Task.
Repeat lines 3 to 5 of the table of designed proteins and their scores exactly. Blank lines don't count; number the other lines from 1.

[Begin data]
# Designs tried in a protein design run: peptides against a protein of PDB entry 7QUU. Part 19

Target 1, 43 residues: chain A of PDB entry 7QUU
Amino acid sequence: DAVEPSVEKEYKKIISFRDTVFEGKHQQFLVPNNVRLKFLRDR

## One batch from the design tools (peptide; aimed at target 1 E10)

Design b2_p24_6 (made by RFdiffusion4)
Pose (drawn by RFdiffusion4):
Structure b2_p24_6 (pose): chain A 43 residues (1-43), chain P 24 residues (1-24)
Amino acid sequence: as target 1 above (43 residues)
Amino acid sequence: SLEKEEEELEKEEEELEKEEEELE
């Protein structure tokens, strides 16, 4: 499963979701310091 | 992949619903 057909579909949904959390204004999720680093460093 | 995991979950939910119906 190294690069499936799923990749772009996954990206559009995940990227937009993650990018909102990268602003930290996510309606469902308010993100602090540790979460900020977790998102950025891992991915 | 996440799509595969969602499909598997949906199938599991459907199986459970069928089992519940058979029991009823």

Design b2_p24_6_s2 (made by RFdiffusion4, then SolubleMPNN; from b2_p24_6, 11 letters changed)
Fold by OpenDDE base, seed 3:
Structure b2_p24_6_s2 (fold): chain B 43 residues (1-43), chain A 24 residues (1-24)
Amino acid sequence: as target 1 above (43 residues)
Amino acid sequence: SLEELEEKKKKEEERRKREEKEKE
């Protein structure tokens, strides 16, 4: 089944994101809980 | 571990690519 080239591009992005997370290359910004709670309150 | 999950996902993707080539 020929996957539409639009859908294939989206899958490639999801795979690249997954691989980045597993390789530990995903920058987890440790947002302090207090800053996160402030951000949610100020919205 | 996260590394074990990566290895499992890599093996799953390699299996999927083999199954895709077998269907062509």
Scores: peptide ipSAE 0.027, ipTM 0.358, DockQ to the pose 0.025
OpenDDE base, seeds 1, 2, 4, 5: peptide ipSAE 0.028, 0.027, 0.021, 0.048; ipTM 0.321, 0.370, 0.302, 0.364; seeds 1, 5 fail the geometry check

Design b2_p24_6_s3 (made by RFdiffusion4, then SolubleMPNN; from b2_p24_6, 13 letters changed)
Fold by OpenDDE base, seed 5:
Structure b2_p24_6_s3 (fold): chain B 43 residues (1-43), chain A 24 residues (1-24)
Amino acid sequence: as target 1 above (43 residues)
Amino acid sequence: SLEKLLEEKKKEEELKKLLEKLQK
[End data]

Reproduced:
Amino acid sequence: DAVEPSVEKEYKKIISFRDTVFEGKHQQFLVPNNVRLKFLRDR

## One batch from the design tools (peptide; aimed at target 1 E10)

Design b2_p24_6 (made by RFdiffusion4)